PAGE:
Smoking involves inhaling cocaine vapor or smoke into the lungs where absorption into the bloodstream is as rapid as by injection.

All three methods of cocaine abuse can lead to addiction and other severe health problems, including increasing the risk of contracting HIV/AIDS and other infectious diseases.

Researchers have reported that heavy users of cocaine use 70 percent of all cocaine used in the United States.

How cocaine works

Cocaine is a stimulant, or “upper,” which makes the user feel euphoric and energetic. It’s this intense feeling that creates the addiction.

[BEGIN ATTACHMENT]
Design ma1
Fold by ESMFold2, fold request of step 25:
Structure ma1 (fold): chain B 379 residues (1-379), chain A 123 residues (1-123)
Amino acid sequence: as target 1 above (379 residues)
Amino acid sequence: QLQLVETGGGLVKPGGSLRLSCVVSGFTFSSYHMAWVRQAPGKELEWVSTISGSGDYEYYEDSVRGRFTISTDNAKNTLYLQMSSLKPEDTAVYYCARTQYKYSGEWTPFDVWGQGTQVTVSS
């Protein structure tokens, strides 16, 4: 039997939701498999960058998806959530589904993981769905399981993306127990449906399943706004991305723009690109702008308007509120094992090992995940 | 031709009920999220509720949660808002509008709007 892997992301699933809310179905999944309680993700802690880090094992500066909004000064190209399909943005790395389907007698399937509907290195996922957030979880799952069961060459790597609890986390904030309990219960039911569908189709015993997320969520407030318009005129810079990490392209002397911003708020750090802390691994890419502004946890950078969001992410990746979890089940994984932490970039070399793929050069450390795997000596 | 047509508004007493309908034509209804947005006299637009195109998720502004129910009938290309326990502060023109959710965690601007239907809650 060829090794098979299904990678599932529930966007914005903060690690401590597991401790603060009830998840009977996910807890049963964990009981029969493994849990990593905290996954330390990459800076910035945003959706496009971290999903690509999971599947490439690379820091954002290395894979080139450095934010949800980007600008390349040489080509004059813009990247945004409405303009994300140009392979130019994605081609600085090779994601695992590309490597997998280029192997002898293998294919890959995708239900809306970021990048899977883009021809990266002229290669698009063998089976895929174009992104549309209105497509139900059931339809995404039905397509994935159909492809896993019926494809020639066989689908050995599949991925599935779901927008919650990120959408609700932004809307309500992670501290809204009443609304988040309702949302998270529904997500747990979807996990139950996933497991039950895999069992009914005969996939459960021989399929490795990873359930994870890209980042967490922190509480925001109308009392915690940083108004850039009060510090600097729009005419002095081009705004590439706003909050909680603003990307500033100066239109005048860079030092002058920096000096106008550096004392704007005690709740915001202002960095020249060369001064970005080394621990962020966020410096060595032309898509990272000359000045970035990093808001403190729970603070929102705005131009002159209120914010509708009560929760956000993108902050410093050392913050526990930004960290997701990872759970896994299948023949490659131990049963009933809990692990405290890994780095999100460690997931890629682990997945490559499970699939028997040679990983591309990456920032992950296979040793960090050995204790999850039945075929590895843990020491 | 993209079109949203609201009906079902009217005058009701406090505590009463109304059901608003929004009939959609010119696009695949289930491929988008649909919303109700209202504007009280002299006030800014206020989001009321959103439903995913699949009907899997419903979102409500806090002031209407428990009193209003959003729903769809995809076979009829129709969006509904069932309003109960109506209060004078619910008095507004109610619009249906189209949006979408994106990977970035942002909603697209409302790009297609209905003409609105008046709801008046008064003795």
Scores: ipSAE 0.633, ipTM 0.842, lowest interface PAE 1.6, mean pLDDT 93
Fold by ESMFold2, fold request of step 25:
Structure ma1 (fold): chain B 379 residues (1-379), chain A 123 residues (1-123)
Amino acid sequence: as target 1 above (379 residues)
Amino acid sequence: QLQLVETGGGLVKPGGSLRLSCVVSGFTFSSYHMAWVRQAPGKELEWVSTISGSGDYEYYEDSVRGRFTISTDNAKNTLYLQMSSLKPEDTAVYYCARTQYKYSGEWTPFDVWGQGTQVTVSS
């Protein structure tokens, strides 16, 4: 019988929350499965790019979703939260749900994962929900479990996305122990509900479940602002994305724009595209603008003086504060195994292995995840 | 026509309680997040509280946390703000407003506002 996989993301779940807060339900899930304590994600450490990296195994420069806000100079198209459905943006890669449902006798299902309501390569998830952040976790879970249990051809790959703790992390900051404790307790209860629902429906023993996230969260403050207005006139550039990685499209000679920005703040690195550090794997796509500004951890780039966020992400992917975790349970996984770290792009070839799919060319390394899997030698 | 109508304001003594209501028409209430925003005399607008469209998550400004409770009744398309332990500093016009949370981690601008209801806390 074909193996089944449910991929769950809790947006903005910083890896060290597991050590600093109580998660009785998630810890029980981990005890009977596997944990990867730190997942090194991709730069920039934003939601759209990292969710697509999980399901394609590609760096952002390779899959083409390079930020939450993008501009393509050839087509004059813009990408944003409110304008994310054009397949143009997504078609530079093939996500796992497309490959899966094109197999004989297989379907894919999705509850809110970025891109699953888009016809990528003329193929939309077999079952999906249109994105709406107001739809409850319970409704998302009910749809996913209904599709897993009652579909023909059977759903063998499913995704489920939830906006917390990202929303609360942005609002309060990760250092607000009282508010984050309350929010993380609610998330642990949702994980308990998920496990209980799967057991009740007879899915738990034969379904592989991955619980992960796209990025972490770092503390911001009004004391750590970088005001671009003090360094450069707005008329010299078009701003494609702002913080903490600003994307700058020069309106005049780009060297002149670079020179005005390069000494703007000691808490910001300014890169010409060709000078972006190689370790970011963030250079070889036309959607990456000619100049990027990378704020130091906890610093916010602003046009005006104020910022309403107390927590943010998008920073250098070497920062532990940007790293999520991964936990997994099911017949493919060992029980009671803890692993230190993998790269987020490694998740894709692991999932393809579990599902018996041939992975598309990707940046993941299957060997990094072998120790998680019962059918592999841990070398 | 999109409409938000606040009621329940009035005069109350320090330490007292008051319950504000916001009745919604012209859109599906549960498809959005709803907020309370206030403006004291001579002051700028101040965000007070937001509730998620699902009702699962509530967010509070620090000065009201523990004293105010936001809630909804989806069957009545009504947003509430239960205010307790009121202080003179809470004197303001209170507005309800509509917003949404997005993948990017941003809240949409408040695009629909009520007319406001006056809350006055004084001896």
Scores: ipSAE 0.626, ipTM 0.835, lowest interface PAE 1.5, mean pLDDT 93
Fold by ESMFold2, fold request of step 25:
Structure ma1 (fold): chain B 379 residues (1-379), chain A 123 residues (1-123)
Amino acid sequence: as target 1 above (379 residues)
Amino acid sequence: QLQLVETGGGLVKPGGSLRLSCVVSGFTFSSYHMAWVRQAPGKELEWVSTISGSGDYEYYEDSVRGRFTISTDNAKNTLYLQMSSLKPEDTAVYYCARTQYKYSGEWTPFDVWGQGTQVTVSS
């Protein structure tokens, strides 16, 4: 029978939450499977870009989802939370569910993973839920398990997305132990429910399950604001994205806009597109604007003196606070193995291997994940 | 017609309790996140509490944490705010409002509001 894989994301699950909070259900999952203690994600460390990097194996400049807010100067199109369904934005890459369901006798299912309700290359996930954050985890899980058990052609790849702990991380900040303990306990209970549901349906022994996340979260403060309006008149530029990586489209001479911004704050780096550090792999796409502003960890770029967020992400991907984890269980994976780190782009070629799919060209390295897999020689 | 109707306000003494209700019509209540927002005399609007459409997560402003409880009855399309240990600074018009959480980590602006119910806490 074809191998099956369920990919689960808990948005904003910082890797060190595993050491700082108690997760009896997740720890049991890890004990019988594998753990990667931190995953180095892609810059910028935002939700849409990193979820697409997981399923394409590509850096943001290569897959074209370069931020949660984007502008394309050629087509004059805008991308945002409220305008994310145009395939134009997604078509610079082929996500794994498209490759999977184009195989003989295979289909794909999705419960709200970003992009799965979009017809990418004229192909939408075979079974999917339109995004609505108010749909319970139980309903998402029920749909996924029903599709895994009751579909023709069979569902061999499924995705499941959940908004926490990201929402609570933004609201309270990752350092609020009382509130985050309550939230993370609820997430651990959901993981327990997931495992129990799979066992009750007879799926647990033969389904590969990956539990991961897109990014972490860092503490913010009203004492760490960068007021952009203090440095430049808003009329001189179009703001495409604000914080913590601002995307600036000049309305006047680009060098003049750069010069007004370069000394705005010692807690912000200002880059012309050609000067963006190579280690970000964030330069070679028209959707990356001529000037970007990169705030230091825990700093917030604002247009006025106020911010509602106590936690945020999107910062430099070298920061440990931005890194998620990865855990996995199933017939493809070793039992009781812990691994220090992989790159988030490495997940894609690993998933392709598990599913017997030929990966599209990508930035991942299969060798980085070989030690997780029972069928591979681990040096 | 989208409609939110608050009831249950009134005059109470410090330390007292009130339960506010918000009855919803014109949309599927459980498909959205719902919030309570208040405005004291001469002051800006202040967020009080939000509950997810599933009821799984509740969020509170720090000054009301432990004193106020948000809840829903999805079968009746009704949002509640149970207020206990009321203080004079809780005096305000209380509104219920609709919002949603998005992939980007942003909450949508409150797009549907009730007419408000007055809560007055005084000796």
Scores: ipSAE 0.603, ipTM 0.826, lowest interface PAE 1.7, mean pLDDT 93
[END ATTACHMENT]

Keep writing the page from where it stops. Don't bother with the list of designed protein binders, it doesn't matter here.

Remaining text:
According to the National Institute on Drug Abuse, cocaine increases levels of dopamine, a brain chemical (or neurotransmitter) associated with pleasure and movement:

Certain brain cells, or neurons, use dopamine to communicate. Normally, dopamine is released by a neuron in response to a pleasurable signal (e.g., the smell of good food), and then recycled back into the cell that released it, thus shutting off the signal between neurons. Cocaine prevents the dopamine from being recycled, causing excessive amounts of the neurotransmitter to build up, amplifying the message to and response of the receiving neuron, and ultimately disrupting normal communication. It is this excess of dopamine that is responsible for cocaine’s euphoric effects. With repeated use, cocaine can cause long-term changes in the brain’s reward system and in other brain systems as well, which may lead to addiction.